Bush is president and chief executive office of the Altus Chamber of Commerce. He also is one of Senate President Pro Tempore Mike Schulz's two appointees to the Board of Legislative Compensation. It was Bush who at Tuesday's meeting first suggested the board delay its decision on adjusting lawmakers' pay and proposed the board wait to see if lawmakers were able to overcome the current budget stalemate in the next several months. The board voted unanimously Tuesday to leave legislative pay at its current rate and to meet again in January to consider whether it should be cut.
Bush said it costs approximately $2,000 for the agency to provide services to someone with mental health needs, but it costs more than $20,000 for them to be incarcerated.
"What we do impacts so many lives in so many ways. Unfortunately, if people are not able to get the services they need, they show up in other agencies," he said.
Bush added, "The cost to the lives is more than the economic cost. We know that lives are at stake and when services are not available, people die."
District Attorneys Council Vice Chair Richard Smotherman, who is the district attorney for Lincoln and Pottawatomie counties, said the service reductions could mean 4,600 people will enter Oklahoma's prison system. That number represents the number of drug court and mental health court slots that will be cut under the plan announced Wednesday.
"It's not fair...It's not right," Smotherman said, adding that such moves would undermine criminal justice reform efforts in the state. "These programs are an absolutely essential part of criminal justice reform. Meaningful criminal justice reform cannot occur without these programs funded."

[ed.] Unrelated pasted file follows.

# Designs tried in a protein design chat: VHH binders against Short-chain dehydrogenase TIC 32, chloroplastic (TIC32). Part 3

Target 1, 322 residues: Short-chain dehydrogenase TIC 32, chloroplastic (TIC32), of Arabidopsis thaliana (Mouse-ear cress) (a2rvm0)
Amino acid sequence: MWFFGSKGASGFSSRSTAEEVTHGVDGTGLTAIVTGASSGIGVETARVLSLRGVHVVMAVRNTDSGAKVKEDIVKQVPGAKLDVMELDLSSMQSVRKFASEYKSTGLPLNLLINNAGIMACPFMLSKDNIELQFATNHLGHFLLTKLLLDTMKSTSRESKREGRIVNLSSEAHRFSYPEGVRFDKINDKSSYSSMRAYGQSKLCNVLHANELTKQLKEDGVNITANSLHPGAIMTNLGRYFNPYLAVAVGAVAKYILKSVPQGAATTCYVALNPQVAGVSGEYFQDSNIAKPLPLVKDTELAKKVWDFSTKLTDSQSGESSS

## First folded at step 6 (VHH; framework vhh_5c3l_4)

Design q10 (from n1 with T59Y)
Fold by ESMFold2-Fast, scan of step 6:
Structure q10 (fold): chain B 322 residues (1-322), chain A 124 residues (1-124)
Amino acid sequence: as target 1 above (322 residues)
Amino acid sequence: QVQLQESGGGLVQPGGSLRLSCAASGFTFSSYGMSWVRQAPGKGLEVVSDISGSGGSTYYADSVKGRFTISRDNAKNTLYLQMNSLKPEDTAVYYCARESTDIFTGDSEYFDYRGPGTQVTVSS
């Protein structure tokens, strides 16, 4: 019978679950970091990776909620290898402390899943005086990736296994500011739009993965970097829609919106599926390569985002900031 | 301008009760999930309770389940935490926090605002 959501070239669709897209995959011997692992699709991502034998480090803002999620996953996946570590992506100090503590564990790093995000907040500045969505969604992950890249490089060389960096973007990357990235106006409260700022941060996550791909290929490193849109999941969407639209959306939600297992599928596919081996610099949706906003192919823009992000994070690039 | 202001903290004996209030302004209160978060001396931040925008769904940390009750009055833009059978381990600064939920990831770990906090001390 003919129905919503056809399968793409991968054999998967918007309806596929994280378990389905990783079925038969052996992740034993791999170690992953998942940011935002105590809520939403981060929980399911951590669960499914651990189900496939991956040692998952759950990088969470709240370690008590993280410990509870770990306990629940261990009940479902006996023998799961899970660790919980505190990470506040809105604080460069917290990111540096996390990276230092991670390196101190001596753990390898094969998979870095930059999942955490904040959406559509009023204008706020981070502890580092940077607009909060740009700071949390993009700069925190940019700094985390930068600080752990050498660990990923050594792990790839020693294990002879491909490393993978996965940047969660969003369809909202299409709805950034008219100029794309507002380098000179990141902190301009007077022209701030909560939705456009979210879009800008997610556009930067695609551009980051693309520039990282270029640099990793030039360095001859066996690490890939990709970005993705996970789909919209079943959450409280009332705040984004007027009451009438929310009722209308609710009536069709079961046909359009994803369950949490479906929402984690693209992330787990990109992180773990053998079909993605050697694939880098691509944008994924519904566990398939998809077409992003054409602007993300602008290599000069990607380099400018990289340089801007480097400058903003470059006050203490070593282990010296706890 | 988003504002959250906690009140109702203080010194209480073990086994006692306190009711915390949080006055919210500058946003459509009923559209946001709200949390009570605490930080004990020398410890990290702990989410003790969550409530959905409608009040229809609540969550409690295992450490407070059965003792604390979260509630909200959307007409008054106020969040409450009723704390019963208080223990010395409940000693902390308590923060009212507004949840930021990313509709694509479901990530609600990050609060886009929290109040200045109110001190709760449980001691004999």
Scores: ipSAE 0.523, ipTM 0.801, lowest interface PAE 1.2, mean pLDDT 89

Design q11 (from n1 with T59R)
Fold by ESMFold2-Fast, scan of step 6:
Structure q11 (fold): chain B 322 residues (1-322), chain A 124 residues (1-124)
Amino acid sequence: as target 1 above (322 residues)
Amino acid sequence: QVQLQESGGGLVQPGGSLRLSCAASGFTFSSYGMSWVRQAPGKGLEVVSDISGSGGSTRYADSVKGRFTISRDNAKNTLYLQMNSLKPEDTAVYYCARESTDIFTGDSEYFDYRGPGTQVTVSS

Office of Juvenile Affairs Director Steven Buck, who previously worked under White at ODMHSAS, said he expected his agency to be impact, as well. Buck estimated that 50 percent of the juveniles in his agency's care have open behavioral health files, as do a significant number of their parents, as well.
"Absent needed care in the community, we know that young people will be entering our agency..." Buck said. He added, if the cuts are implemented his agency will have to increase its footprint "because demand will require it."
Craig Jones, president Oklahoma Hospital Association, predicted the services' cuts will mean those with mental health needs will end up in emergency rooms across the state that are not designed or prepared to provide care for them. It also will put added pressure on hospitals in the state, including the 42 that are in danger of closing, he said.
"It's a tragedy we are in this situation," he said.